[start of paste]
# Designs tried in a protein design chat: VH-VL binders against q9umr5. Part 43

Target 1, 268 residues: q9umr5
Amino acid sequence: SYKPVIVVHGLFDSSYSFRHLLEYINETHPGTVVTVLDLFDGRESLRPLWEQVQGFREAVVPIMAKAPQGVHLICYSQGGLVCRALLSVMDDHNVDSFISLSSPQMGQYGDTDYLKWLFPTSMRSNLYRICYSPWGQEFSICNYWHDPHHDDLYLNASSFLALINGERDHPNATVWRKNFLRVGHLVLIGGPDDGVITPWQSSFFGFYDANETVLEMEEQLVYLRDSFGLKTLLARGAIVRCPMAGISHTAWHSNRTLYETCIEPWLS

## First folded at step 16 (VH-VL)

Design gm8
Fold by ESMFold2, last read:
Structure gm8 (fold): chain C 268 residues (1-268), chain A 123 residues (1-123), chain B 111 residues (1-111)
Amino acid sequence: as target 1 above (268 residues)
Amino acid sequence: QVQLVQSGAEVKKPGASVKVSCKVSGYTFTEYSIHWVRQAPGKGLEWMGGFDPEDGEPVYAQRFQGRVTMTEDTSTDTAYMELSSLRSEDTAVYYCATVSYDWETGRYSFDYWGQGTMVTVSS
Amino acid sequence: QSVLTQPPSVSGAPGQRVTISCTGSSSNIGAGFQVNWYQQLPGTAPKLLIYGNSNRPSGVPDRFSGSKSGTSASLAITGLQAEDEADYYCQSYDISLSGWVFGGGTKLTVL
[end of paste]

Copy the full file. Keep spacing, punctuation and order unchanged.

# Designs tried in a protein design chat: VH-VL binders against q9umr5. Part 43

Target 1, 268 residues: q9umr5
Amino acid sequence: SYKPVIVVHGLFDSSYSFRHLLEYINETHPGTVVTVLDLFDGRESLRPLWEQVQGFREAVVPIMAKAPQGVHLICYSQGGLVCRALLSVMDDHNVDSFISLSSPQMGQYGDTDYLKWLFPTSMRSNLYRICYSPWGQEFSICNYWHDPHHDDLYLNASSFLALINGERDHPNATVWRKNFLRVGHLVLIGGPDDGVITPWQSSFFGFYDANETVLEMEEQLVYLRDSFGLKTLLARGAIVRCPMAGISHTAWHSNRTLYETCIEPWLS

## First folded at step 16 (VH-VL)

Design gm8
Fold by ESMFold2, last read:
Structure gm8 (fold): chain C 268 residues (1-268), chain A 123 residues (1-123), chain B 111 residues (1-111)
Amino acid sequence: as target 1 above (268 residues)
Amino acid sequence: QVQLVQSGAEVKKPGASVKVSCKVSGYTFTEYSIHWVRQAPGKGLEWMGGFDPEDGEPVYAQRFQGRVTMTEDTSTDTAYMELSSLRSEDTAVYYCATVSYDWETGRYSFDYWGQGTMVTVSS
Amino acid sequence: QSVLTQPPSVSGAPGQRVTISCTGSSSNIGAGFQVNWYQQLPGTAPKLLIYGNSNRPSGVPDRFSGSKSGTSASLAITGLQAEDEADYYCQSYDISLSGWVFGGGTKLTVL